Smart Environment Technology for Longitudinal Behavior Analysis and Intervention (CASAS/HH)
The world's population is aging and the resulting prevalence of chronic illnesses is a challenge that our society must address. The vision is to address this challenge by designing smart environment technologies that keep older adults functioning independently in their own homes as long as possible. Smart environments have been used as the basis of monitoring activities for residents with health conditions. However, there is currently a lack of large scale, longitudinal research to identify early markers of dementia and other health status changes and to predict functional decline. The objective of this project is to perform a 5-year longitudinal study of older adults performing daily activities in their own smart homes.
|Study Design:||Observational Model: Cohort
Time Perspective: Prospective
|Official Title:||Smart Environment Technology for Longitudinal Behavior Analysis and Intervention|
- Change from Baseline in Clinical Dementia Rating [ Time Frame: 24 months ] [ Designated as safety issue: No ]
- Change from Baseline in Amount of Caregiver Assistance [ Time Frame: 24 months ] [ Designated as safety issue: No ]
|Study Start Date:||January 2013|
|Estimated Study Completion Date:||December 2017|
|Estimated Primary Completion Date:||December 2017 (Final data collection date for primary outcome measure)|
The prompt intervention group will receive context-aware text, audio, and video prompts to initiate specified activities of daily living.
No prompt intervention
The no prompt intervention will not receive any prompts to initiate activities of daily living.
By tracking residents' daily behavior over a long period of time our intelligent software can perform automated functional assessment and identify trends that are indicators of acute health changes and slower progressive decline (e.g., dementia). By implementing prompt-based interventions that support functional independence and promote healthy lifestyle behaviors (e.g., social contact, exercise, regular sleep), the investigators can improve overall health and well-being. The investigators hypothesize that smart home technologies can be used to detect and predict functional change, to slow functional change and extend functional independence, and to improve quality of life in elderly individuals who are at risk of transitioning to mild cognitive impairment and to dementia. This hypothesis has been formulated on the basis of preliminary data produced by the applicants which supports the efficacy of using smart home technologies for both functional status assessment and for prompting the initiation and completion of activities in individuals with mild cognitive impairment and dementia. The rationale of the proposed work is that understanding the natural history of functional change between aging and dementia will lead to early prevention and proactive interventions that will slow functional change, thereby delaying nursing home placement and cost of care to society. The investigators plan to pursue the following specific aims: (1) Characterize the daily lifestyle of smart environment residents through minimal-supervision activity recognition and activity discovery, (2) Design software algorithms that detect trends in behavioral data, and (3) Evaluate the efficacy of activity-aware automated prompting technology for extending functional independence and improving quality of life. The proposed work is innovative because it will track a large number of individuals longitudinal in their own homes and determine whether this technology can be used to promote healthy lifestyle behaviors and detect health care changes that may lead to early interventions, improved quality of life, and decreased health care utilization. The project is significant because it will introduce new technologies for activity discovery and tracking that require minimal-supervision, contribute algorithms that predict cognitive decline and signal more acute health status change, and demonstrate for the first time that activity-aware automated prompting technologies can be used to support and/or slow functional change and to increase quality of life in elderly individuals.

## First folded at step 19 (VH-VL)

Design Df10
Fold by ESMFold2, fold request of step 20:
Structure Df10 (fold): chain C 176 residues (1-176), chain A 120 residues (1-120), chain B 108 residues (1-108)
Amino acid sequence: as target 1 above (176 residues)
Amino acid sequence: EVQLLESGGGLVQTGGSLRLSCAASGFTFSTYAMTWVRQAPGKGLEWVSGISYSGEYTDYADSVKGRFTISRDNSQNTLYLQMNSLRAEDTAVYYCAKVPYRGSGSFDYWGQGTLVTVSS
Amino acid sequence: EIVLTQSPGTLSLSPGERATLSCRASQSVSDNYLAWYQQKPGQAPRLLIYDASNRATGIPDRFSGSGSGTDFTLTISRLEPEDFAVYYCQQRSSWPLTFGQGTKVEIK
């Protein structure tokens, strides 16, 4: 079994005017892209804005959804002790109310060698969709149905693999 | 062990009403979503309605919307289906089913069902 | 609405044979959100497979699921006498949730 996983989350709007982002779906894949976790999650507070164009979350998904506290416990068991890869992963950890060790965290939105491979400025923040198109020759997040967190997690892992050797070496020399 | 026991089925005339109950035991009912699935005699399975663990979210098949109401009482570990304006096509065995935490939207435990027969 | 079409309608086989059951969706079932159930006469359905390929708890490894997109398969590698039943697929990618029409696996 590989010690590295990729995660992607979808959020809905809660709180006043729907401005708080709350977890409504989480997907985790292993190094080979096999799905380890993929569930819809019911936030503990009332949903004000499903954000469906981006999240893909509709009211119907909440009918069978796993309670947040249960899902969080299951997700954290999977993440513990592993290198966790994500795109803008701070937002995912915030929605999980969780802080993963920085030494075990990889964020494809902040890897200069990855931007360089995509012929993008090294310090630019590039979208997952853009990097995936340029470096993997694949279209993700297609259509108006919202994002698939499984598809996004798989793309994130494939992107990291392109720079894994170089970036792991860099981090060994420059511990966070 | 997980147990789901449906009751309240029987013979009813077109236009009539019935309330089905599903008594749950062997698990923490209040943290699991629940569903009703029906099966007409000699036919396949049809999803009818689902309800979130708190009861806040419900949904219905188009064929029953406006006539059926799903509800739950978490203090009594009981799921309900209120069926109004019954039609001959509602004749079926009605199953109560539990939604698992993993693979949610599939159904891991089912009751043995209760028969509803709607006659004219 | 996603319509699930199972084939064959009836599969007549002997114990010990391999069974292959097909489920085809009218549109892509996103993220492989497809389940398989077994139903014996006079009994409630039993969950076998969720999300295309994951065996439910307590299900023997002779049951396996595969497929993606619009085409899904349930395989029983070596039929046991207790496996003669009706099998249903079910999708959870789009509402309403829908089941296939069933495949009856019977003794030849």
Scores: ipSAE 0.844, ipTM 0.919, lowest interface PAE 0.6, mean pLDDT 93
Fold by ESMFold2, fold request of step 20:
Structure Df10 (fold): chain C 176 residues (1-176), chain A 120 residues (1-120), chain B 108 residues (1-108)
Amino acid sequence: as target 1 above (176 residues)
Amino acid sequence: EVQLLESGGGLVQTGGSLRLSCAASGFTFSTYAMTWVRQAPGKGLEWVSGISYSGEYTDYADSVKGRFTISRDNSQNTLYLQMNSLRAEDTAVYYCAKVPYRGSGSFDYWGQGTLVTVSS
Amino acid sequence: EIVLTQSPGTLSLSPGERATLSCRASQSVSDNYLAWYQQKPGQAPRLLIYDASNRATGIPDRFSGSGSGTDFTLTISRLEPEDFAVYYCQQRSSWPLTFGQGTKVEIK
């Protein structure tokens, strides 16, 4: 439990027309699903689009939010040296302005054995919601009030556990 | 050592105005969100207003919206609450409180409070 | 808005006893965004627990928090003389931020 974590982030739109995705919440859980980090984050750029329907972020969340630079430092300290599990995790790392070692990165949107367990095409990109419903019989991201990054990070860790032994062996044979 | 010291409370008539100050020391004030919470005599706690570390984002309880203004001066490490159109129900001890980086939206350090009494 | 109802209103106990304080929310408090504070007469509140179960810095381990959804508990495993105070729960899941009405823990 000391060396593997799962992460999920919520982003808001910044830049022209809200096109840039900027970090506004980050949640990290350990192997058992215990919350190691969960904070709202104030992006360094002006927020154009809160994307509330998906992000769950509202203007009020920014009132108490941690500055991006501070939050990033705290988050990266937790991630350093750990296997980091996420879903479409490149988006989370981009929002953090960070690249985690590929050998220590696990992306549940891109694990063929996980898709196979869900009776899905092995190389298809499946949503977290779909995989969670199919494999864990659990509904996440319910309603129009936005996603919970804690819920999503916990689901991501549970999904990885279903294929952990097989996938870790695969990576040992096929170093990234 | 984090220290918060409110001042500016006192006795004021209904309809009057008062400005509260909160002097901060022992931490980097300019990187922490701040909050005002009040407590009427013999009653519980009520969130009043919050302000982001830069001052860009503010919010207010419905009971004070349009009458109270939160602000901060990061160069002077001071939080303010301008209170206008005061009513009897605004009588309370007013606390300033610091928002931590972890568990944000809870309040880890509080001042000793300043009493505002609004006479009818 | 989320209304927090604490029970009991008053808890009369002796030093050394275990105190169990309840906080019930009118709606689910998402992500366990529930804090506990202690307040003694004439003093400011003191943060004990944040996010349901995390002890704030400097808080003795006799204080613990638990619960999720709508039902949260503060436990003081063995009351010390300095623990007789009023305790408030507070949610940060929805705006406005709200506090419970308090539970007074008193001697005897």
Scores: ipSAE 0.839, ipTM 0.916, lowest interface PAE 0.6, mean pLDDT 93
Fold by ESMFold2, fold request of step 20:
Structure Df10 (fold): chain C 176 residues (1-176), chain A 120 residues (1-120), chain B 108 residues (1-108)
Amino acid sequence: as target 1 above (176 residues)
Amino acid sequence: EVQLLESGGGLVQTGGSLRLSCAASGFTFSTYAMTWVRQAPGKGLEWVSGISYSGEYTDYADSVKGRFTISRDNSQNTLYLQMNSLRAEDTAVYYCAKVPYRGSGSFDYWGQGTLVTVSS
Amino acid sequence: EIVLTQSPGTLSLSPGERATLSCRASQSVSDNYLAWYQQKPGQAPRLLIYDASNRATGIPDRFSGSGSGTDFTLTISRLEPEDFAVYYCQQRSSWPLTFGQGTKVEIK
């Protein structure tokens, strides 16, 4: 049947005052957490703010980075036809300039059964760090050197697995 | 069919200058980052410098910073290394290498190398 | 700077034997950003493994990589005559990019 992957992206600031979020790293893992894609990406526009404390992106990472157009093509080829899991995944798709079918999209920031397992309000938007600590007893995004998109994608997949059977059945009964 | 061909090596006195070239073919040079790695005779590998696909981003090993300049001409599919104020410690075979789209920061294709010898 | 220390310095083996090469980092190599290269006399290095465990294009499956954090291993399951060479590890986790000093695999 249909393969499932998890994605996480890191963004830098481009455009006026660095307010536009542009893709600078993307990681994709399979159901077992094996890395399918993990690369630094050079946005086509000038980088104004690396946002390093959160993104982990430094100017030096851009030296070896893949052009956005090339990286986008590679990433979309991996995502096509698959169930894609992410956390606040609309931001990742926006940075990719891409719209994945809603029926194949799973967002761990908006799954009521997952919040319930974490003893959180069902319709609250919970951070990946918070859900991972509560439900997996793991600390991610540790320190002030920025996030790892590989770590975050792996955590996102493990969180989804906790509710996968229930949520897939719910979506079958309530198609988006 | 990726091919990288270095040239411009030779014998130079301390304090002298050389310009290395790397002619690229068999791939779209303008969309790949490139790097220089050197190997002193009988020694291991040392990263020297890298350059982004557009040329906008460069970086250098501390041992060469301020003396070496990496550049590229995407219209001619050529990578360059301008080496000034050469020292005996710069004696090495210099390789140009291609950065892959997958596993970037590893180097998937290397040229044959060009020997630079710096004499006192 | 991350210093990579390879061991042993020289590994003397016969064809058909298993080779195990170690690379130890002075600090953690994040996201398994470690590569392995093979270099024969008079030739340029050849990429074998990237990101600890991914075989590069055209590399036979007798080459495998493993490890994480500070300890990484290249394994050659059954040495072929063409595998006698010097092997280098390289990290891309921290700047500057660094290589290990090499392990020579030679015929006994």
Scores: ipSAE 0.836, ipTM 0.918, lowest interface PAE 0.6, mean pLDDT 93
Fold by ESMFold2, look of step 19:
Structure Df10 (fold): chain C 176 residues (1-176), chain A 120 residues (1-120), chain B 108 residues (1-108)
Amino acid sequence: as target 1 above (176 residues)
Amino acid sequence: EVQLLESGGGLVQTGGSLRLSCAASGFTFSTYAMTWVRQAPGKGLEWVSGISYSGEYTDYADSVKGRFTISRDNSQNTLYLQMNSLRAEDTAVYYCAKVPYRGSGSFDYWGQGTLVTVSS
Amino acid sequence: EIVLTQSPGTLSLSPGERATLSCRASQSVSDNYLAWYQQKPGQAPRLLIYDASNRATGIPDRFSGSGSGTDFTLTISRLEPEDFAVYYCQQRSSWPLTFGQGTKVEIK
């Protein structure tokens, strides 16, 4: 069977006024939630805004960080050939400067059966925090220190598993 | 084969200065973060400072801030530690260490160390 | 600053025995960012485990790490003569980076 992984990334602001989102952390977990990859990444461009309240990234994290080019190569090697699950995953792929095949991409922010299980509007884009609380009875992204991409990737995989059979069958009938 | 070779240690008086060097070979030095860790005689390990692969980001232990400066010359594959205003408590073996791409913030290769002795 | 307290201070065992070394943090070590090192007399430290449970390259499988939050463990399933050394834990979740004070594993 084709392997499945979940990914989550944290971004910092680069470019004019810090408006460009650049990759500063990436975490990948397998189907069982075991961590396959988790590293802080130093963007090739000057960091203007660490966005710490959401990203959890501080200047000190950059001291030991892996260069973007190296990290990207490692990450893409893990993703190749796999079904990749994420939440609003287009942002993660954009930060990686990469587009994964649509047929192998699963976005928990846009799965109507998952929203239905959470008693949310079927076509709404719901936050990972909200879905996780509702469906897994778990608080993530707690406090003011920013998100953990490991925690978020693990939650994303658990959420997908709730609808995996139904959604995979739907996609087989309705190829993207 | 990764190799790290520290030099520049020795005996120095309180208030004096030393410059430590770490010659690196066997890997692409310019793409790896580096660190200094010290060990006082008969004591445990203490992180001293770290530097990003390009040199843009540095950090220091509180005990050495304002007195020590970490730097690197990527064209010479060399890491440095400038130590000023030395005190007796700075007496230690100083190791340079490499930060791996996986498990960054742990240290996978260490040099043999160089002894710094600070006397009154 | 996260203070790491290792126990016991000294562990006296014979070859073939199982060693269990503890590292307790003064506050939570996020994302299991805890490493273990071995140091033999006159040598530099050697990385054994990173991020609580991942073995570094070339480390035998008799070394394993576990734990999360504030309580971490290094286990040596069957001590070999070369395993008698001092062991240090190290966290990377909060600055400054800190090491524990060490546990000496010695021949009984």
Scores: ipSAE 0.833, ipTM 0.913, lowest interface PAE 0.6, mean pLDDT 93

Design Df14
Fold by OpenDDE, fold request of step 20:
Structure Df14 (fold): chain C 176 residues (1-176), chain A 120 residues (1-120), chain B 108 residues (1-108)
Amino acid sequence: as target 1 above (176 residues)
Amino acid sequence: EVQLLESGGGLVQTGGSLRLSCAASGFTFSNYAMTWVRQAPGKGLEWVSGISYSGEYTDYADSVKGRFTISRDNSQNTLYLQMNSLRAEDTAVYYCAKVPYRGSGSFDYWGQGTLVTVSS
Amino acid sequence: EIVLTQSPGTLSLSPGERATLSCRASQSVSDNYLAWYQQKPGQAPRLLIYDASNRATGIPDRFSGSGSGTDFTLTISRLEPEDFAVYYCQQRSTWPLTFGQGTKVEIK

Please refer to this study by its ClinicalTrials.gov identifier: NCT01782157
|Contact: Maureen Schmitter-Edgecombe, PhDfirstname.lastname@example.org|
|Contact: Diane Cook, PhDemail@example.com|
|United States, Washington|
|Seattle, Washington, United States, 98101|
|Contact: Lauri Warfield-Larson 206-382-5460 Lauriw@horizonhouse.org|
|Principal Investigator:||Diane Cook, PhD||Washington State University|